More Soggy Than Blazing…mid-June, 2016

A couple of days ago I dug the first early potatoes of the season. It had been raining on and off for the previous ten days and the soil was more like porridge than earth. My heart sank as I looked at the mess of mud and spuds: there were slug holes everywhere. I won’t say the crop was ruined, but if the damage continues it will be. Very depressing. In fact, this is the first time in over forty years of vegetable-growing that my first earlies have been slugged. As I said: very depressing. So let’s try and look on the brighter side.

And what could be more cheering than an early rose? Maisie is something of a rose enthusiast and our garden has dozens of different varieties. I tend to like the older, more scented ones and am very fond of natural species, or very slightly improved ones. A good example is Rosa moyseii ‘Geranium’. This is a tall species that loves to grow through low trees, such as birches. We’ve got one in a birch and one (seen here), which scrambles over the tall brick wall which protects the front garden from the cold north-easterly winds of winter. Some of the more highly bred older roses lose their blooms at the first sign of rain, but not Rosa moyseii, which was looking particularly good when I took this photo, on June 10th.

Rosa moyseii geranium

A couple of years ago we decided it was time to take the small garden in front of the house in hand. This was where the readi-mix concrete lorries stood when we were pouring the house’s foundations, back in 1995. Later, the ground got further messed-up when we added the back porch and built-on a couple of walls. Rather than face the problem, we dumped loads of muck on the ground and planted a few shrubs, in the hope that nature would repair the damage we’d inflicted on it. And it seems to have worked. I won’t say the soil is anywhere near as good as in the vegetable garden, but at least it is soil – and not just gleyed silt.

So two years ago we cleared some over-grown shrubs and laid-out a new path, which we fringed with perennials. One or two plants had managed to survive from the previous garden including my favourite Delphinium, ‘Summer Skies’, which had struggled to survive for some fifteen years, but which was quite suddenly thriving, now that the shading shrubs had gone. I don’t think it has ever looked this good.

Delphinium Summer Skies

About a couple of metres away from Summer Skies are two plants of my favourite peony, with the slightly cringe-making name, Bowl of Beauty. Again, it’s looking superb and is flowering freely, if a couple of weeks late. Peonies can take the rain better than roses, but this year hasn’t been at all easy and I suspect the season is going to be very short indeed.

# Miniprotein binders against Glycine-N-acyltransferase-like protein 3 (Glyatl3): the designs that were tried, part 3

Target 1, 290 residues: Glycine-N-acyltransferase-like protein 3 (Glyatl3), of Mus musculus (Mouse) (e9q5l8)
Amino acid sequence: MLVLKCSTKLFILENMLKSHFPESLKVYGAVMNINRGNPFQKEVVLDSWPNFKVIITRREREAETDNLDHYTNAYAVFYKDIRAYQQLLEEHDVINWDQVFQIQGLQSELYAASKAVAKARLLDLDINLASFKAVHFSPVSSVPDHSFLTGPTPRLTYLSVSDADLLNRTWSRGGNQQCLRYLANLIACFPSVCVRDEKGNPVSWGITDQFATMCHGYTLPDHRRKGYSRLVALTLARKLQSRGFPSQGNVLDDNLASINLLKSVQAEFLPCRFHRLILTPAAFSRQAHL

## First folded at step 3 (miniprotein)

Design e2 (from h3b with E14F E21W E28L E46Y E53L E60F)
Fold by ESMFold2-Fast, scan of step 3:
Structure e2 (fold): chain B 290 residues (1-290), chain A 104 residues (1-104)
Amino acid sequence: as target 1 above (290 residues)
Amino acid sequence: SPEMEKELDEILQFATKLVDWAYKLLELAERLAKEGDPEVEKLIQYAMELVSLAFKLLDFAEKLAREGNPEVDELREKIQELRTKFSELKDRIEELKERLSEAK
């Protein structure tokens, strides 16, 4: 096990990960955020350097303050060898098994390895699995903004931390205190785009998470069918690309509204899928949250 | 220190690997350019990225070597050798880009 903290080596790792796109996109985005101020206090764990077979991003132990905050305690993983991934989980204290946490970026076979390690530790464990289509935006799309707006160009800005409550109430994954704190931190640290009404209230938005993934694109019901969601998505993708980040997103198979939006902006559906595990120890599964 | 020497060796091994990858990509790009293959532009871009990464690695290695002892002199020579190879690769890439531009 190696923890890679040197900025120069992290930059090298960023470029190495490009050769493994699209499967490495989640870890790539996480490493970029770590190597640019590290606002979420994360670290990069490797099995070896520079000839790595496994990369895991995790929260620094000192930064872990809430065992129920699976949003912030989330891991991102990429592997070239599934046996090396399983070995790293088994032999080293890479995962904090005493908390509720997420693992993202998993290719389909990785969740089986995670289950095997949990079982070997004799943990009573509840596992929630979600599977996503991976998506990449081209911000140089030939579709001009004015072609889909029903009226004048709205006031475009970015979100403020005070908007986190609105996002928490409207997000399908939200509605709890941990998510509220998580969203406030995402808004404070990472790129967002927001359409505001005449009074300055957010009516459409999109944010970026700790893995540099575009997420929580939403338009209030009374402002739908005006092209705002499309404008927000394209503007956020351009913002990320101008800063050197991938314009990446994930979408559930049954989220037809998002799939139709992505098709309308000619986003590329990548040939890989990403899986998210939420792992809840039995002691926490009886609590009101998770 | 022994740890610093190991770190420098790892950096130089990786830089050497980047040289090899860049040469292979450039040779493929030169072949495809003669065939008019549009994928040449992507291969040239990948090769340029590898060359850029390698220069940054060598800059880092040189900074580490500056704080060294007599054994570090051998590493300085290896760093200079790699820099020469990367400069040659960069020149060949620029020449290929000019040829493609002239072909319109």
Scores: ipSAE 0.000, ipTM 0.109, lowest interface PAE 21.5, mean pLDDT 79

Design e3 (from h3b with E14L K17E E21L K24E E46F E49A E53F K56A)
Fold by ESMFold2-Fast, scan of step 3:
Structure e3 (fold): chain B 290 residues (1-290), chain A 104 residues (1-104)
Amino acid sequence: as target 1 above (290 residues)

Peony Bowl of BeautyI suppose the horticultural polar opposite to the exotic and highly improved Bowl of Beauty is the native British species Iris pseudacorus, or flag iris. It gave its name to Flag Fen and I can see it flowering along dykesides as I drive through the fens near here. It always lifts my spirits, which is why we planted it around the little pond in our garden. It can be a bit invasive, so needs to be controlled in the autumn.

Flag irises

And finally, something completely different: strawberries. Fortunately I got mine strawed-up the day before the weather broke. It’s important to push straw underneath as many young green strawberries as you can. Do this while it’s still dry and you won’t lose your crop to slugs. I suppose those slimy little garden terrorists have eaten 5% of my crop, but that’s a lot better than having nothing. And a sprinkling of sugar can compensate for the lack of sunshine. The taste, the underlying flavour, of home-grown strawberries is so, so, so much better than those bland supermarket ones. We like them with Greek yogurt, which is far less fattening than cream. And as we are forced to eat strawberries twice a day for some three weeks, you have to take these things seriously. Cheers!

Oh yes – and death to all slugs.

Strawberries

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